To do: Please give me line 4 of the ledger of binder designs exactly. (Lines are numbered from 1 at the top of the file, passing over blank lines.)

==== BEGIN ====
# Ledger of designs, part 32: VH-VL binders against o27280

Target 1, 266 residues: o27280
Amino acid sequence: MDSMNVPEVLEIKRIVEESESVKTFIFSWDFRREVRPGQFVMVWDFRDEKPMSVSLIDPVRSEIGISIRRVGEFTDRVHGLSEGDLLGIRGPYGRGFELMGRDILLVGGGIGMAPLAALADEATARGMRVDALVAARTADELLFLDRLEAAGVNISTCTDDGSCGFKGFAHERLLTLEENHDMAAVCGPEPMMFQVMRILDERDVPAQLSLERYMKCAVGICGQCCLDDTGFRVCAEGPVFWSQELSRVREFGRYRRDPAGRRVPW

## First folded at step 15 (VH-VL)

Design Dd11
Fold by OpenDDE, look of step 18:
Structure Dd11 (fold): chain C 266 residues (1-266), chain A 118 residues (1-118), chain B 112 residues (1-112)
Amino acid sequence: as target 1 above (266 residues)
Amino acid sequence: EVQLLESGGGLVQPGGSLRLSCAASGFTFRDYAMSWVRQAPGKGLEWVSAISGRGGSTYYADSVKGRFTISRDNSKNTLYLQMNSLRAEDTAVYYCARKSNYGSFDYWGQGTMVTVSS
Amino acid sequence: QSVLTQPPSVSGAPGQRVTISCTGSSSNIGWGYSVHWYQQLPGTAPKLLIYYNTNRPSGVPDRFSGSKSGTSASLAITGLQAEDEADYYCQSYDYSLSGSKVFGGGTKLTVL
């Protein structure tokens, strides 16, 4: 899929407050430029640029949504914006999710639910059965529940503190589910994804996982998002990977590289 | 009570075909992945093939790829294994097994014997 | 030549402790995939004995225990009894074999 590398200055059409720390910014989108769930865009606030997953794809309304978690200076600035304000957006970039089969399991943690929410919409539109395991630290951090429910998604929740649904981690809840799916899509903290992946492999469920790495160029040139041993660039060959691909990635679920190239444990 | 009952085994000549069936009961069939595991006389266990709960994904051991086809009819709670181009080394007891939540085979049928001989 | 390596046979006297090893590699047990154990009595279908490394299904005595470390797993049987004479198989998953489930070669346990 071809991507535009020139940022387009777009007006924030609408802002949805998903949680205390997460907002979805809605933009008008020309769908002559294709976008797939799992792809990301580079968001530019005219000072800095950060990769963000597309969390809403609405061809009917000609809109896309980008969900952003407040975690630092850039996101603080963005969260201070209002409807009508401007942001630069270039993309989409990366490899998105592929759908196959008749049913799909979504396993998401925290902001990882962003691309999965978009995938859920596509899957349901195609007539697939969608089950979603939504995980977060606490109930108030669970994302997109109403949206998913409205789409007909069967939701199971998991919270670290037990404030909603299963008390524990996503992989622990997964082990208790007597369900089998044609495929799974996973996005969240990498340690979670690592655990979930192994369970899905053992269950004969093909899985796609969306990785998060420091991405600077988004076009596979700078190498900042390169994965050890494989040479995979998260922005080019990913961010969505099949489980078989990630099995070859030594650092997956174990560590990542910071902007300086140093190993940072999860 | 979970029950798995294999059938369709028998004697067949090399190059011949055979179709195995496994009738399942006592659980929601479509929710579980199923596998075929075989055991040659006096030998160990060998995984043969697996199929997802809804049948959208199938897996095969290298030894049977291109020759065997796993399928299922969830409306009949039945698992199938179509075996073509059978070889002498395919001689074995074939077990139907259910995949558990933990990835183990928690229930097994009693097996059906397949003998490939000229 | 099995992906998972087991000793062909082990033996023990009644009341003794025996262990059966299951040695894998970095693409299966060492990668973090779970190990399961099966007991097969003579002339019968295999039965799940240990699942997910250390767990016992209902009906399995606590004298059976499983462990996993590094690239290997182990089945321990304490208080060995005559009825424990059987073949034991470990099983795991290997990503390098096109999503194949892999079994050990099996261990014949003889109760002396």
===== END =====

## First folded at step 15 (VH-VL)